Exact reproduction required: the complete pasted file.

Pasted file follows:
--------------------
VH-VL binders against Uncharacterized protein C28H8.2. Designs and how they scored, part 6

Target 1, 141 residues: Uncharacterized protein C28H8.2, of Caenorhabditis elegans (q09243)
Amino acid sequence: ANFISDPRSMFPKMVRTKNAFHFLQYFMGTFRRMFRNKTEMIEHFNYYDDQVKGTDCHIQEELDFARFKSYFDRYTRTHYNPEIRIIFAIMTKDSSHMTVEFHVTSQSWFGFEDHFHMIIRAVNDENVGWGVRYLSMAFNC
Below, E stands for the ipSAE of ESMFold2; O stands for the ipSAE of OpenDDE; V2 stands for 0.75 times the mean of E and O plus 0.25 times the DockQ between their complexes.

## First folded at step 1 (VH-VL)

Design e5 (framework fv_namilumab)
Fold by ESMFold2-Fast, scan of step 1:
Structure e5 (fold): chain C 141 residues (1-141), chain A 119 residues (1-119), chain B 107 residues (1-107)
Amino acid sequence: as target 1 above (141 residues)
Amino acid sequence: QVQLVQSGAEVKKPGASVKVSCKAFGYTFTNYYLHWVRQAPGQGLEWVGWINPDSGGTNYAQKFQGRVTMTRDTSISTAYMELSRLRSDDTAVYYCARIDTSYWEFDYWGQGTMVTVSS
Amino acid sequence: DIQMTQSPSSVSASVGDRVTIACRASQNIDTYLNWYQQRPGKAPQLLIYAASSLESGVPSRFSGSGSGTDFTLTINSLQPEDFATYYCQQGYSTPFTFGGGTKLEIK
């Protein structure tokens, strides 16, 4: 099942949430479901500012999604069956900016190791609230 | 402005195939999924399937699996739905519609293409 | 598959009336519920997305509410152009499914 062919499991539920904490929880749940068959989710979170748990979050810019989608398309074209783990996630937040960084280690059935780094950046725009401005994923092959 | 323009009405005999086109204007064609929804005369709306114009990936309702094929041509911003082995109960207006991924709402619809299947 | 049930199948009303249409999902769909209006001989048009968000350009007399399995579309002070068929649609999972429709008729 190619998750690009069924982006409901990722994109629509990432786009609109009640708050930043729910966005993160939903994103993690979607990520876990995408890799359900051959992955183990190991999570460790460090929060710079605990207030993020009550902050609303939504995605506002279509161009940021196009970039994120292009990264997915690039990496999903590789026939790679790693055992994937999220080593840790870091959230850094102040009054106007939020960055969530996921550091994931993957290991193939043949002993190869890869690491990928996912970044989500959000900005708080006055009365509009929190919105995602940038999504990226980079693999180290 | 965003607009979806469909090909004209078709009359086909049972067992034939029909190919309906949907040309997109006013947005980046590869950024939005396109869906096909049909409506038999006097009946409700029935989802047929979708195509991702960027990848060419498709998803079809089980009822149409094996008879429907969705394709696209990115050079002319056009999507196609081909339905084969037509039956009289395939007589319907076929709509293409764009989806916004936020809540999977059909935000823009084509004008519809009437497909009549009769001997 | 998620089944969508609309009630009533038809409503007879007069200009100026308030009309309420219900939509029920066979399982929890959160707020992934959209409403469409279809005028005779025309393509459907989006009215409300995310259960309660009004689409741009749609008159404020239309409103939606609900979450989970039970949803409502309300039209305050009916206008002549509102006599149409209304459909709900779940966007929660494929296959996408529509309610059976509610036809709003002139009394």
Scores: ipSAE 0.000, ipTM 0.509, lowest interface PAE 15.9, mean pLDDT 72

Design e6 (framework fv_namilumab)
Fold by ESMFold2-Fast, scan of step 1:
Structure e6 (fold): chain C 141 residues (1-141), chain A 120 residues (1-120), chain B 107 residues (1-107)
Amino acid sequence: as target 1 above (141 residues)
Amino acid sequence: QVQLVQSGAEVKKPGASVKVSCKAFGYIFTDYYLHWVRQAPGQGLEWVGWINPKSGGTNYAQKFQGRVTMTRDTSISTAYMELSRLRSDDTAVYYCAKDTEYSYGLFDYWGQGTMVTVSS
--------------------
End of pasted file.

VH-VL binders against Uncharacterized protein C28H8.2. Designs and how they scored, part 6

Target 1, 141 residues: Uncharacterized protein C28H8.2, of Caenorhabditis elegans (q09243)
Amino acid sequence: ANFISDPRSMFPKMVRTKNAFHFLQYFMGTFRRMFRNKTEMIEHFNYYDDQVKGTDCHIQEELDFARFKSYFDRYTRTHYNPEIRIIFAIMTKDSSHMTVEFHVTSQSWFGFEDHFHMIIRAVNDENVGWGVRYLSMAFNC
Below, E stands for the ipSAE of ESMFold2; O stands for the ipSAE of OpenDDE; V2 stands for 0.75 times the mean of E and O plus 0.25 times the DockQ between their complexes.

## First folded at step 1 (VH-VL)

Design e5 (framework fv_namilumab)
Fold by ESMFold2-Fast, scan of step 1:
Structure e5 (fold): chain C 141 residues (1-141), chain A 119 residues (1-119), chain B 107 residues (1-107)
Amino acid sequence: as target 1 above (141 residues)
Amino acid sequence: QVQLVQSGAEVKKPGASVKVSCKAFGYTFTNYYLHWVRQAPGQGLEWVGWINPDSGGTNYAQKFQGRVTMTRDTSISTAYMELSRLRSDDTAVYYCARIDTSYWEFDYWGQGTMVTVSS
Amino acid sequence: DIQMTQSPSSVSASVGDRVTIACRASQNIDTYLNWYQQRPGKAPQLLIYAASSLESGVPSRFSGSGSGTDFTLTINSLQPEDFATYYCQQGYSTPFTFGGGTKLEIK
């Protein structure tokens, strides 16, 4: 099942949430479901500012999604069956900016190791609230 | 402005195939999924399937699996739905519609293409 | 598959009336519920997305509410152009499914 062919499991539920904490929880749940068959989710979170748990979050810019989608398309074209783990996630937040960084280690059935780094950046725009401005994923092959 | 323009009405005999086109204007064609929804005369709306114009990936309702094929041509911003082995109960207006991924709402619809299947 | 049930199948009303249409999902769909209006001989048009968000350009007399399995579309002070068929649609999972429709008729 190619998750690009069924982006409901990722994109629509990432786009609109009640708050930043729910966005993160939903994103993690979607990520876990995408890799359900051959992955183990190991999570460790460090929060710079605990207030993020009550902050609303939504995605506002279509161009940021196009970039994120292009990264997915690039990496999903590789026939790679790693055992994937999220080593840790870091959230850094102040009054106007939020960055969530996921550091994931993957290991193939043949002993190869890869690491990928996912970044989500959000900005708080006055009365509009929190919105995602940038999504990226980079693999180290 | 965003607009979806469909090909004209078709009359086909049972067992034939029909190919309906949907040309997109006013947005980046590869950024939005396109869906096909049909409506038999006097009946409700029935989802047929979708195509991702960027990848060419498709998803079809089980009822149409094996008879429907969705394709696209990115050079002319056009999507196609081909339905084969037509039956009289395939007589319907076929709509293409764009989806916004936020809540999977059909935000823009084509004008519809009437497909009549009769001997 | 998620089944969508609309009630009533038809409503007879007069200009100026308030009309309420219900939509029920066979399982929890959160707020992934959209409403469409279809005028005779025309393509459907989006009215409300995310259960309660009004689409741009749609008159404020239309409103939606609900979450989970039970949803409502309300039209305050009916206008002549509102006599149409209304459909709900779940966007929660494929296959996408529509309610059976509610036809709003002139009394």
Scores: ipSAE 0.000, ipTM 0.509, lowest interface PAE 15.9, mean pLDDT 72

Design e6 (framework fv_namilumab)
Fold by ESMFold2-Fast, scan of step 1:
Structure e6 (fold): chain C 141 residues (1-141), chain A 120 residues (1-120), chain B 107 residues (1-107)
Amino acid sequence: as target 1 above (141 residues)
Amino acid sequence: QVQLVQSGAEVKKPGASVKVSCKAFGYIFTDYYLHWVRQAPGQGLEWVGWINPKSGGTNYAQKFQGRVTMTRDTSISTAYMELSRLRSDDTAVYYCAKDTEYSYGLFDYWGQGTMVTVSS